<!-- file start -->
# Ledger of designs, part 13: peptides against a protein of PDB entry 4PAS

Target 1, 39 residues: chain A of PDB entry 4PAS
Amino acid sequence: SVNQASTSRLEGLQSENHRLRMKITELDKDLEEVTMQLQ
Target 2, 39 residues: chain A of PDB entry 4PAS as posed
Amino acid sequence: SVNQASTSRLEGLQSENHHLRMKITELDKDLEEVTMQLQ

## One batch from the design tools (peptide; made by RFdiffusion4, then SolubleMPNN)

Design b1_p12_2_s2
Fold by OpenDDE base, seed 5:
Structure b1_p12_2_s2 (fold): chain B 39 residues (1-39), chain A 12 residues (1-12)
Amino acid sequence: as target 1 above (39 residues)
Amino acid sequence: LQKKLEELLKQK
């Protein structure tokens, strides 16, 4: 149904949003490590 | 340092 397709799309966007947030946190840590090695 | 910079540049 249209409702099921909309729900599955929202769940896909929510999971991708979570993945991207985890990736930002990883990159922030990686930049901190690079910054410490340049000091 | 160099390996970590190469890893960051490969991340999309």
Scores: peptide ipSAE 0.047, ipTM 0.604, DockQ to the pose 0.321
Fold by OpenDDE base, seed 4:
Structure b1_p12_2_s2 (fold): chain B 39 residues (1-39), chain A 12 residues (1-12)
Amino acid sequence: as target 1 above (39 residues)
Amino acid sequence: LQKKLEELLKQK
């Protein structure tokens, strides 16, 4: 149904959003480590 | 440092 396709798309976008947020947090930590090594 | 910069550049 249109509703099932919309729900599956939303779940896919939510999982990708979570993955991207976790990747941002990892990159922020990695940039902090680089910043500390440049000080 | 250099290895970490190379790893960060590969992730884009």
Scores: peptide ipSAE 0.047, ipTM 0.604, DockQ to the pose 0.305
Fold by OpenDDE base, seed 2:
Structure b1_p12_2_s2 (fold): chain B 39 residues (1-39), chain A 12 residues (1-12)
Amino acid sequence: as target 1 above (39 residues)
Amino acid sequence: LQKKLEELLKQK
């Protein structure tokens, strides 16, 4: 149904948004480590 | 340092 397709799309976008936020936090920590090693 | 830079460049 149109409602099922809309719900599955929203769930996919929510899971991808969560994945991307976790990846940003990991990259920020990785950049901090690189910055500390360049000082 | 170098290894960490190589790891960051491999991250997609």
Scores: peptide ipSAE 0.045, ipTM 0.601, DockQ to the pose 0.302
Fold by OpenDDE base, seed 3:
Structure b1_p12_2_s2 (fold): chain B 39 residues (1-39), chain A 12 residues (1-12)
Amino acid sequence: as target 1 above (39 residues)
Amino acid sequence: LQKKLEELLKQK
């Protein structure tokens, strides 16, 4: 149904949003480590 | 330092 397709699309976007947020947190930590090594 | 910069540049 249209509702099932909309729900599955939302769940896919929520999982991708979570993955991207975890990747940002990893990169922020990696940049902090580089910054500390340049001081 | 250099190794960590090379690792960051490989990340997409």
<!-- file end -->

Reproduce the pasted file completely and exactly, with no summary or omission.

# Ledger of designs, part 13: peptides against a protein of PDB entry 4PAS

Target 1, 39 residues: chain A of PDB entry 4PAS
Amino acid sequence: SVNQASTSRLEGLQSENHRLRMKITELDKDLEEVTMQLQ
Target 2, 39 residues: chain A of PDB entry 4PAS as posed
Amino acid sequence: SVNQASTSRLEGLQSENHHLRMKITELDKDLEEVTMQLQ

## One batch from the design tools (peptide; made by RFdiffusion4, then SolubleMPNN)

Design b1_p12_2_s2
Fold by OpenDDE base, seed 5:
Structure b1_p12_2_s2 (fold): chain B 39 residues (1-39), chain A 12 residues (1-12)
Amino acid sequence: as target 1 above (39 residues)
Amino acid sequence: LQKKLEELLKQK
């Protein structure tokens, strides 16, 4: 149904949003490590 | 340092 397709799309966007947030946190840590090695 | 910079540049 249209409702099921909309729900599955929202769940896909929510999971991708979570993945991207985890990736930002990883990159922030990686930049901190690079910054410490340049000091 | 160099390996970590190469890893960051490969991340999309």
Scores: peptide ipSAE 0.047, ipTM 0.604, DockQ to the pose 0.321
Fold by OpenDDE base, seed 4:
Structure b1_p12_2_s2 (fold): chain B 39 residues (1-39), chain A 12 residues (1-12)
Amino acid sequence: as target 1 above (39 residues)
Amino acid sequence: LQKKLEELLKQK
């Protein structure tokens, strides 16, 4: 149904959003480590 | 440092 396709798309976008947020947090930590090594 | 910069550049 249109509703099932919309729900599956939303779940896919939510999982990708979570993955991207976790990747941002990892990159922020990695940039902090680089910043500390440049000080 | 250099290895970490190379790893960060590969992730884009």
Scores: peptide ipSAE 0.047, ipTM 0.604, DockQ to the pose 0.305
Fold by OpenDDE base, seed 2:
Structure b1_p12_2_s2 (fold): chain B 39 residues (1-39), chain A 12 residues (1-12)
Amino acid sequence: as target 1 above (39 residues)
Amino acid sequence: LQKKLEELLKQK
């Protein structure tokens, strides 16, 4: 149904948004480590 | 340092 397709799309976008936020936090920590090693 | 830079460049 149109409602099922809309719900599955929203769930996919929510899971991808969560994945991307976790990846940003990991990259920020990785950049901090690189910055500390360049000082 | 170098290894960490190589790891960051491999991250997609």
Scores: peptide ipSAE 0.045, ipTM 0.601, DockQ to the pose 0.302
Fold by OpenDDE base, seed 3:
Structure b1_p12_2_s2 (fold): chain B 39 residues (1-39), chain A 12 residues (1-12)
Amino acid sequence: as target 1 above (39 residues)
Amino acid sequence: LQKKLEELLKQK
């Protein structure tokens, strides 16, 4: 149904949003480590 | 330092 397709699309976007947020947190930590090594 | 910069540049 249209509702099932909309729900599955939302769940896919929520999982991708979570993955991207975890990747940002990893990169922020990696940049902090580089910054500390340049001081 | 250099190794960590090379690792960051490989990340997409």